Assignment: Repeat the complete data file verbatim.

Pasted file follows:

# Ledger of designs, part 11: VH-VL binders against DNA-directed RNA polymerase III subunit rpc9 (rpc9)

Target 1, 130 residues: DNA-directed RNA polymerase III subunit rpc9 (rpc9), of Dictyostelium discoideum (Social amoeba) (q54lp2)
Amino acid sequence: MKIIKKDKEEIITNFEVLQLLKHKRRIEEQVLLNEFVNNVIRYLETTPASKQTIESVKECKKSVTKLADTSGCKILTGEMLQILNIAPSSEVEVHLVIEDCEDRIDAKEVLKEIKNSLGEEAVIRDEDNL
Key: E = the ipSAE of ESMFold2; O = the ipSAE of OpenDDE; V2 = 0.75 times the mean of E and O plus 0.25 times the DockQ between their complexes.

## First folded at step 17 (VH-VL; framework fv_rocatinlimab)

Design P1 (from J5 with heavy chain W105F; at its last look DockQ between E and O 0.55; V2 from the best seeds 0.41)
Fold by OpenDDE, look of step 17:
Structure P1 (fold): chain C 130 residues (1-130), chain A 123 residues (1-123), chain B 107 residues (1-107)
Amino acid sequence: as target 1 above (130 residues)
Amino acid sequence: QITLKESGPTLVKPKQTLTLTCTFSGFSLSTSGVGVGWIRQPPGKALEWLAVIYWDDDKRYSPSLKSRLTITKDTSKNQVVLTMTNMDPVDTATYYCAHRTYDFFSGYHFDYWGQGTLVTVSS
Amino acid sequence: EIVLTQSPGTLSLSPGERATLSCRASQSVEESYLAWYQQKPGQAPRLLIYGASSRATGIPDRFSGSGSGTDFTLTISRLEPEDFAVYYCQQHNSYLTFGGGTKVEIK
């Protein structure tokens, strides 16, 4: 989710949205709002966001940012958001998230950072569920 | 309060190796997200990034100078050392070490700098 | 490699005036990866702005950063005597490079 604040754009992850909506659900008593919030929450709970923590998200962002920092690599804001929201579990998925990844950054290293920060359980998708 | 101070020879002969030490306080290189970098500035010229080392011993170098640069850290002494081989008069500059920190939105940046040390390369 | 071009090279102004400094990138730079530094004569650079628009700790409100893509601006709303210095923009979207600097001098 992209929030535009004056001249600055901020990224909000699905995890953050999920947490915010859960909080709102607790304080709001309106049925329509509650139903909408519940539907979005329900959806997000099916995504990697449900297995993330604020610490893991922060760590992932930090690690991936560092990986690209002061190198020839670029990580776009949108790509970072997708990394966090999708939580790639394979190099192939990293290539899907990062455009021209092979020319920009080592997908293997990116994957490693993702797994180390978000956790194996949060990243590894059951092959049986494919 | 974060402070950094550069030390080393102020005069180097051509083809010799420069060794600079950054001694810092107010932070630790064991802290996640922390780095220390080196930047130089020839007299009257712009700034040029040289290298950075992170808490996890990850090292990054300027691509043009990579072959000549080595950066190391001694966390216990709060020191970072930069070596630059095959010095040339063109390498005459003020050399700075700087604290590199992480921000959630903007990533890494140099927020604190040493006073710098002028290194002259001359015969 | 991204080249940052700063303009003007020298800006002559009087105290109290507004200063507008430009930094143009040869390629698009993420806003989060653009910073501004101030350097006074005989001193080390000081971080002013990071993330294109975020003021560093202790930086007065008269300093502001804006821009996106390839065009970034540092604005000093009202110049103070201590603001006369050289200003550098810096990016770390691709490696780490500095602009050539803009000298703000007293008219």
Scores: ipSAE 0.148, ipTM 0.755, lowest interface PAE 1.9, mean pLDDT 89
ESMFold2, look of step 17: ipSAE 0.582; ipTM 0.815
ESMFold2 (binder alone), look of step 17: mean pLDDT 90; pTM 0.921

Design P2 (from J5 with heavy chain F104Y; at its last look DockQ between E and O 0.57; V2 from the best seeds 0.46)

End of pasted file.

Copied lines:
# Ledger of designs, part 11: VH-VL binders against DNA-directed RNA polymerase III subunit rpc9 (rpc9)

Target 1, 130 residues: DNA-directed RNA polymerase III subunit rpc9 (rpc9), of Dictyostelium discoideum (Social amoeba) (q54lp2)
Amino acid sequence: MKIIKKDKEEIITNFEVLQLLKHKRRIEEQVLLNEFVNNVIRYLETTPASKQTIESVKECKKSVTKLADTSGCKILTGEMLQILNIAPSSEVEVHLVIEDCEDRIDAKEVLKEIKNSLGEEAVIRDEDNL
Key: E = the ipSAE of ESMFold2; O = the ipSAE of OpenDDE; V2 = 0.75 times the mean of E and O plus 0.25 times the DockQ between their complexes.

## First folded at step 17 (VH-VL; framework fv_rocatinlimab)

Design P1 (from J5 with heavy chain W105F; at its last look DockQ between E and O 0.55; V2 from the best seeds 0.41)
Fold by OpenDDE, look of step 17:
Structure P1 (fold): chain C 130 residues (1-130), chain A 123 residues (1-123), chain B 107 residues (1-107)
Amino acid sequence: as target 1 above (130 residues)
Amino acid sequence: QITLKESGPTLVKPKQTLTLTCTFSGFSLSTSGVGVGWIRQPPGKALEWLAVIYWDDDKRYSPSLKSRLTITKDTSKNQVVLTMTNMDPVDTATYYCAHRTYDFFSGYHFDYWGQGTLVTVSS
Amino acid sequence: EIVLTQSPGTLSLSPGERATLSCRASQSVEESYLAWYQQKPGQAPRLLIYGASSRATGIPDRFSGSGSGTDFTLTISRLEPEDFAVYYCQQHNSYLTFGGGTKVEIK
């Protein structure tokens, strides 16, 4: 989710949205709002966001940012958001998230950072569920 | 309060190796997200990034100078050392070490700098 | 490699005036990866702005950063005597490079 604040754009992850909506659900008593919030929450709970923590998200962002920092690599804001929201579990998925990844950054290293920060359980998708 | 101070020879002969030490306080290189970098500035010229080392011993170098640069850290002494081989008069500059920190939105940046040390390369 | 071009090279102004400094990138730079530094004569650079628009700790409100893509601006709303210095923009979207600097001098 992209929030535009004056001249600055901020990224909000699905995890953050999920947490915010859960909080709102607790304080709001309106049925329509509650139903909408519940539907979005329900959806997000099916995504990697449900297995993330604020610490893991922060760590992932930090690690991936560092990986690209002061190198020839670029990580776009949108790509970072997708990394966090999708939580790639394979190099192939990293290539899907990062455009021209092979020319920009080592997908293997990116994957490693993702797994180390978000956790194996949060990243590894059951092959049986494919 | 974060402070950094550069030390080393102020005069180097051509083809010799420069060794600079950054001694810092107010932070630790064991802290996640922390780095220390080196930047130089020839007299009257712009700034040029040289290298950075992170808490996890990850090292990054300027691509043009990579072959000549080595950066190391001694966390216990709060020191970072930069070596630059095959010095040339063109390498005459003020050399700075700087604290590199992480921000959630903007990533890494140099927020604190040493006073710098002028290194002259001359015969 | 991204080249940052700063303009003007020298800006002559009087105290109290507004200063507008430009930094143009040869390629698009993420806003989060653009910073501004101030350097006074005989001193080390000081971080002013990071993330294109975020003021560093202790930086007065008269300093502001804006821009996106390839065009970034540092604005000093009202110049103070201590603001006369050289200003550098810096990016770390691709490696780490500095602009050539803009000298703000007293008219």
Scores: ipSAE 0.148, ipTM 0.755, lowest interface PAE 1.9, mean pLDDT 89
ESMFold2, look of step 17: ipSAE 0.582; ipTM 0.815
ESMFold2 (binder alone), look of step 17: mean pLDDT 90; pTM 0.921

Design P2 (from J5 with heavy chain F104Y; at its last look DockQ between E and O 0.57; V2 from the best seeds 0.46)